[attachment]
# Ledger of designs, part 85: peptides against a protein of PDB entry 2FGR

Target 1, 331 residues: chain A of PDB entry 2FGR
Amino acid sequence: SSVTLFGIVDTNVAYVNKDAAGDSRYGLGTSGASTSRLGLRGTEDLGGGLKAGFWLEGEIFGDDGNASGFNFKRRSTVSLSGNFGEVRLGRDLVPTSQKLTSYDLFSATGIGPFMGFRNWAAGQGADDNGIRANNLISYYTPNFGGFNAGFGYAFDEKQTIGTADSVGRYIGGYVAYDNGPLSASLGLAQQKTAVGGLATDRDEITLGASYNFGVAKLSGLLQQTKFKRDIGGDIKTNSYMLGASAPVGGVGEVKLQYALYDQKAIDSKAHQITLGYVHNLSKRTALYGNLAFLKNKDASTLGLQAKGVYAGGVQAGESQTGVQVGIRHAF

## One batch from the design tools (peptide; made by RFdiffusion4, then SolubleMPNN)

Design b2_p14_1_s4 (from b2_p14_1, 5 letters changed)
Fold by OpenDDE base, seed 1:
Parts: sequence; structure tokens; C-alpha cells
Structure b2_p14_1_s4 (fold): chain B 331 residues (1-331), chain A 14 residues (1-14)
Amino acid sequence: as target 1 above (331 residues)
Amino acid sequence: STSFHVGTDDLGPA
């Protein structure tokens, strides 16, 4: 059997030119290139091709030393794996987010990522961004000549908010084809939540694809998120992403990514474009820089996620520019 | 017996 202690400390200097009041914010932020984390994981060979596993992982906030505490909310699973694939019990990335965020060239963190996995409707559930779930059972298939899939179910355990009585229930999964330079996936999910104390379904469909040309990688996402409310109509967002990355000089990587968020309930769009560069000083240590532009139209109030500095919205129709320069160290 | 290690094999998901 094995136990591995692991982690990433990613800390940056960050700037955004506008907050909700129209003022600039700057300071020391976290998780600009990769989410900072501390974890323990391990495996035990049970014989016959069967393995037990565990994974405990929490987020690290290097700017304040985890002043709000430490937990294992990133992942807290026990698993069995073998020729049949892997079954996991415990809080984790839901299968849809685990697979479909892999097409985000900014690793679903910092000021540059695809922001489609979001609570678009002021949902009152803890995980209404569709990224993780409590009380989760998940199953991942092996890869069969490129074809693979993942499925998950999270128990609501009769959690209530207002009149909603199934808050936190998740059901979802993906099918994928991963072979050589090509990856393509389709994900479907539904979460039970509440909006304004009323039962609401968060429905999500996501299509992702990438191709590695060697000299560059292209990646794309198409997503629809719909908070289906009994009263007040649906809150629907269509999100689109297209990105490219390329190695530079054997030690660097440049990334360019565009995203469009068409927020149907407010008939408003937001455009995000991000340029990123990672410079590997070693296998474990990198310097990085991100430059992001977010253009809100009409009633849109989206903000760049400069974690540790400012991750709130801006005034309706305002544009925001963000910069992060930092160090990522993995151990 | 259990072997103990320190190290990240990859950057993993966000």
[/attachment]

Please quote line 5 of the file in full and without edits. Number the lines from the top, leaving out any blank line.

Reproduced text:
Design b2_p14_1_s4 (from b2_p14_1, 5 letters changed)